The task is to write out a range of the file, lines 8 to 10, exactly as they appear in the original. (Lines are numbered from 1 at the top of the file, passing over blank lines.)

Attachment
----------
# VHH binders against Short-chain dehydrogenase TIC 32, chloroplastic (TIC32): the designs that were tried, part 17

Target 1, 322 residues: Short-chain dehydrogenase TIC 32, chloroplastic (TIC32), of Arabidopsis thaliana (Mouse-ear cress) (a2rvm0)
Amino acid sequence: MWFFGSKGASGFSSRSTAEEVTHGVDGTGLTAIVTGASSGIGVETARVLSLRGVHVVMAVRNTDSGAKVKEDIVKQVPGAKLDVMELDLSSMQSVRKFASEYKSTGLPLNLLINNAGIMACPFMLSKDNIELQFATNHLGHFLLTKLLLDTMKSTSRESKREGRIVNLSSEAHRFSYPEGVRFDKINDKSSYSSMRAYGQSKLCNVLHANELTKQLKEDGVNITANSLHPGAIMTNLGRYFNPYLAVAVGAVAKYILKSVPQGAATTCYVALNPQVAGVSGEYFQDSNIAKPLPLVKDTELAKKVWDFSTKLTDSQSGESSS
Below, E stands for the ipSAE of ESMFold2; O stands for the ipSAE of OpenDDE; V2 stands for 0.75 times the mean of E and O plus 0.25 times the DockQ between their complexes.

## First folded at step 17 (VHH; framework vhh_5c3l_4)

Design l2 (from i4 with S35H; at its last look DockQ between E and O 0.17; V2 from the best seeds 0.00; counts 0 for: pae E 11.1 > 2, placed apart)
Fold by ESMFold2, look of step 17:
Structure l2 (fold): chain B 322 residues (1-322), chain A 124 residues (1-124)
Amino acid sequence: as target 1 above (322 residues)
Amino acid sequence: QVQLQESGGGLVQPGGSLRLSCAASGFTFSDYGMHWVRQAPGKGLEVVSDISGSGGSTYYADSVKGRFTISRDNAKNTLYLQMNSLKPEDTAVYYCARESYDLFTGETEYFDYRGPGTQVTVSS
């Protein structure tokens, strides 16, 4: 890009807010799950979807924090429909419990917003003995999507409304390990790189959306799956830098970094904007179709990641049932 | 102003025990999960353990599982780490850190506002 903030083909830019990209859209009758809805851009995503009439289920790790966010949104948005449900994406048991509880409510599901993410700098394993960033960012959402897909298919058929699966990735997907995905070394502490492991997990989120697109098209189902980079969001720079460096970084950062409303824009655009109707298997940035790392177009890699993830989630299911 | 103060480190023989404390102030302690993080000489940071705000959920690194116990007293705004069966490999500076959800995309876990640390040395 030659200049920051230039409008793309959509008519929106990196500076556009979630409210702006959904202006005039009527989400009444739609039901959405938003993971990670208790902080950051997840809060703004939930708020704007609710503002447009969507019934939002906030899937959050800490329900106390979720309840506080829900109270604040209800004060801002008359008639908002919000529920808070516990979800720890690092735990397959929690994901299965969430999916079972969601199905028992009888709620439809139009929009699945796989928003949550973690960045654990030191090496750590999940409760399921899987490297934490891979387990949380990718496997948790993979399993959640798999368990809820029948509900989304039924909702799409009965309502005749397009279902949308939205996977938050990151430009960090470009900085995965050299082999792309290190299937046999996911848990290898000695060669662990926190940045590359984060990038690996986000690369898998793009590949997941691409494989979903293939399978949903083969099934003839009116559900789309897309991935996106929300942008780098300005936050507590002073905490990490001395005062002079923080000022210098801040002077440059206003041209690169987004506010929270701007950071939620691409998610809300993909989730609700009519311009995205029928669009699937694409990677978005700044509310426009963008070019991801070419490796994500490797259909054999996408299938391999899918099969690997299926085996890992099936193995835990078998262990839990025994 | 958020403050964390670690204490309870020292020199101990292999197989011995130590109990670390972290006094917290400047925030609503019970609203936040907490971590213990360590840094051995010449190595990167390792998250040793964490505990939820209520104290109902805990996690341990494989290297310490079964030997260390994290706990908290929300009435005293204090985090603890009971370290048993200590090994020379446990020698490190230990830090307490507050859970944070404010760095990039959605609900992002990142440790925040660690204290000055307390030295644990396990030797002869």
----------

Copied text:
Structure l2 (fold): chain B 322 residues (1-322), chain A 124 residues (1-124)
Amino acid sequence: as target 1 above (322 residues)
Amino acid sequence: QVQLQESGGGLVQPGGSLRLSCAASGFTFSDYGMHWVRQAPGKGLEVVSDISGSGGSTYYADSVKGRFTISRDNAKNTLYLQMNSLKPEDTAVYYCARESYDLFTGETEYFDYRGPGTQVTVSS